A New York Times Report Highlights How Minorities’ Construction Job Sites are Among the Most Dangerous in New York City

A recent New York Times article shone a light on something that many people in and around the construction industry already knew: many of the workers involved in some of New York City’s riskiest construction work are Hispanic or Latino. Too many employers and contractors rely on workers’ undocumented status and fear of governmental action to place them in jobs where corners are cut, and worker safeguards are inadequate or nonexistent. Those employers use undocumented workers’ unfamiliarity with the legal system, and fear of being reported and possibly deported, to keep them from speaking out about illegal safety shortcuts. If you’re hurt in a New York construction accident, don’t be intimidated into silence. You have rights, whether you’re documented or undocumented. Contact a New York City construction accident attorney right away to learn more about your legal options.

According to the Times report, 10 of the 12 New York construction workers who died on the job last year were Latino. 50% or more of all construction workers on non-unions jobs are Latino, while roughly 30% of workers on union jobs are Latino, according to the Economic Policy Institute. Some employers are very safety conscious. Others, however, are more concerned with cost savings and meeting deadlines than following all of New York’s safety rules and regulations. That latter group often counts on undocumented Latinos’ fears to keep them silent. These workers may recognize that their sites are not safe, but be afraid to speak out for fear of being reported.

For example, last summer, S.H., an immigrant from Ecuador, was working in the Bronx. One day, he told his wife he was going to find a new job. A week later, before he could make that job change, he died. The building in which he was working collapsed, trapping him under several hundred pounds of rubble.

According to the Times, some workers believed that S.H.’s job site was not safe, but they feared speaking out. That is very understandable. Complaining about the safety conditions at your construction job site might get you fired, thereby cutting off what is possibly your family’s sole source of income. Some workers, though, might fear a worse fate: being reported to immigration authorities and possibly being deported away from their families and away from the place they’ve called home for decades. (S.H., for example, came to the U.S. in 2001 and had lived in New York ever since.)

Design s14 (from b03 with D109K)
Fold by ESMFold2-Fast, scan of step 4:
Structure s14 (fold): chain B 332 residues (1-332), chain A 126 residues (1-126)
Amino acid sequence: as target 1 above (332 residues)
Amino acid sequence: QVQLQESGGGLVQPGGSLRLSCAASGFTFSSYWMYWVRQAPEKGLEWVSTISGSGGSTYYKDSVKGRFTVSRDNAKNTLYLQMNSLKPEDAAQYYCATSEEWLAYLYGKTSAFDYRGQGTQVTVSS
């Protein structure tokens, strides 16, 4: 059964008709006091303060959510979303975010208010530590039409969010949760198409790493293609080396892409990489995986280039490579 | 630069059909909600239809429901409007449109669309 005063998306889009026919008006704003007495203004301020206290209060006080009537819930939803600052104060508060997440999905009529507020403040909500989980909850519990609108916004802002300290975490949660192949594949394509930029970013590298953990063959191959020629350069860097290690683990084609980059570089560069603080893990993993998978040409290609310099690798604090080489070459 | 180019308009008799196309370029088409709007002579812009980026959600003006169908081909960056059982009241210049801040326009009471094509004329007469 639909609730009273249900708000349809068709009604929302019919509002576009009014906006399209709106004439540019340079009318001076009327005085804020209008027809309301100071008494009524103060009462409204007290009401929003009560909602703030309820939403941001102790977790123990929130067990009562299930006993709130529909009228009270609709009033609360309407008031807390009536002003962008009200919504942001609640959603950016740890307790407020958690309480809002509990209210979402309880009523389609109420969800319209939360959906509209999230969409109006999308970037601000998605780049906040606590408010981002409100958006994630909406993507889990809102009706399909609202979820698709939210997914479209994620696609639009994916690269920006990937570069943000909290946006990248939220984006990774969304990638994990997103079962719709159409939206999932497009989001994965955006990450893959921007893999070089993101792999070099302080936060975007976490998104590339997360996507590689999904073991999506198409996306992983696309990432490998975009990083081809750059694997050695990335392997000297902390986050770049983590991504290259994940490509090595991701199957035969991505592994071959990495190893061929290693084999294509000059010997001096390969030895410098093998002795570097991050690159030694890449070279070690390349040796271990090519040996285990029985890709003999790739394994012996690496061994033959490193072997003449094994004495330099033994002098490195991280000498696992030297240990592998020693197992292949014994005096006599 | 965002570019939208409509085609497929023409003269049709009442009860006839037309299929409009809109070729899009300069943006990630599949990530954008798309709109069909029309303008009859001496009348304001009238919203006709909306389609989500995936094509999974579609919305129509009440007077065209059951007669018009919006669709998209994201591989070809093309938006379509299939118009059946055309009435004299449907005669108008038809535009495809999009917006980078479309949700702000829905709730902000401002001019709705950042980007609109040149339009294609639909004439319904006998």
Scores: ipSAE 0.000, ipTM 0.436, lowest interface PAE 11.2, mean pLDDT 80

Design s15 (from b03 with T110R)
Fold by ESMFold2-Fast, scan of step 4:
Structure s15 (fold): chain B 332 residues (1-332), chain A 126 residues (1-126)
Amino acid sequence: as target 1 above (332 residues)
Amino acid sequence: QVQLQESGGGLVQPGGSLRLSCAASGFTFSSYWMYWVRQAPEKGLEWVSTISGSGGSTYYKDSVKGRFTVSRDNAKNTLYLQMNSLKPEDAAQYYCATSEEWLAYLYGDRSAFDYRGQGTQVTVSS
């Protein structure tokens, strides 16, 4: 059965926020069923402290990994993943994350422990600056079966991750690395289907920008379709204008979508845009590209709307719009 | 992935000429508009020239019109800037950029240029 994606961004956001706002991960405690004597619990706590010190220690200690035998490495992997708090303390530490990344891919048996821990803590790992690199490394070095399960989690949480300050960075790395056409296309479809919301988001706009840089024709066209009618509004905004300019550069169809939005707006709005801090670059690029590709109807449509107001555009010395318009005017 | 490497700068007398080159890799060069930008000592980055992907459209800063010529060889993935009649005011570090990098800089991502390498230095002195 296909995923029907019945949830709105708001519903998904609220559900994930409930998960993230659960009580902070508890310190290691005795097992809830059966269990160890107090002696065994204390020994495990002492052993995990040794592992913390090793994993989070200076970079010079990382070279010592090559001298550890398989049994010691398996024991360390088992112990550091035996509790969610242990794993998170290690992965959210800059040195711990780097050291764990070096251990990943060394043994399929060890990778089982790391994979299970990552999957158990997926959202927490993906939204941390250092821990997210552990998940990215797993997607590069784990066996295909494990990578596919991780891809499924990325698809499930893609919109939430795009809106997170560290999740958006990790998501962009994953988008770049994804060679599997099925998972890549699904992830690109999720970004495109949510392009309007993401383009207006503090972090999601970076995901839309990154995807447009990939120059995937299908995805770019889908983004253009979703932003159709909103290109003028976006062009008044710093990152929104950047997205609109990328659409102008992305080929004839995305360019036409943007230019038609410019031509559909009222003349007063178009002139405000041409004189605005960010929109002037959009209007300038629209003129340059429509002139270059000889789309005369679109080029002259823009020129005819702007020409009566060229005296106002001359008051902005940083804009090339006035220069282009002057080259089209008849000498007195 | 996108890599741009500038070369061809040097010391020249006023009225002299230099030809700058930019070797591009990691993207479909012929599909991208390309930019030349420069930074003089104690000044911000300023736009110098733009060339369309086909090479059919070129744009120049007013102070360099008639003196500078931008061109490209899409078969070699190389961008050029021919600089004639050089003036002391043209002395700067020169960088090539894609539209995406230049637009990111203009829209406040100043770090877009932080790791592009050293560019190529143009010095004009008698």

One thing that is very important for all workers to understand is that you have certain rights in New York. If you were hurt at your construction job as a result of a fall or being struck by a falling object, you are entitled to pursue a lawsuit and seek compensation under New York’s statutes. (This one is Labor Law Section 240(1).) If you were hurt in an accident that was the result of someone violating one or more of New York’s construction site safety laws and regulations, then you are entitled to sue under New York law as well. (This one is Labor Law Section 241(6).)

If you prove the things that these laws require you to prove, then you are entitled to go forward and obtain compensation, regardless of whether you were documented or undocumented. Many undocumented workers may not know this, but it is true, and it is important to keep in mind. You may fear that your only choice is to continue risking your life and struggle in silence, but it is not.

To get the advice you need and to put a potent advocate in your corner, reach out to the knowledgeable New York City construction injury attorneys at Arcia & Associates. Our team has many years helping all kinds of workers, including immigrants (both documented and undocumented,) to use the legal system and get what the law says is fair. Put the power of New York’s largest Hispanic and largest minority law firm on your side.

Contact us at 718-424-2222 today.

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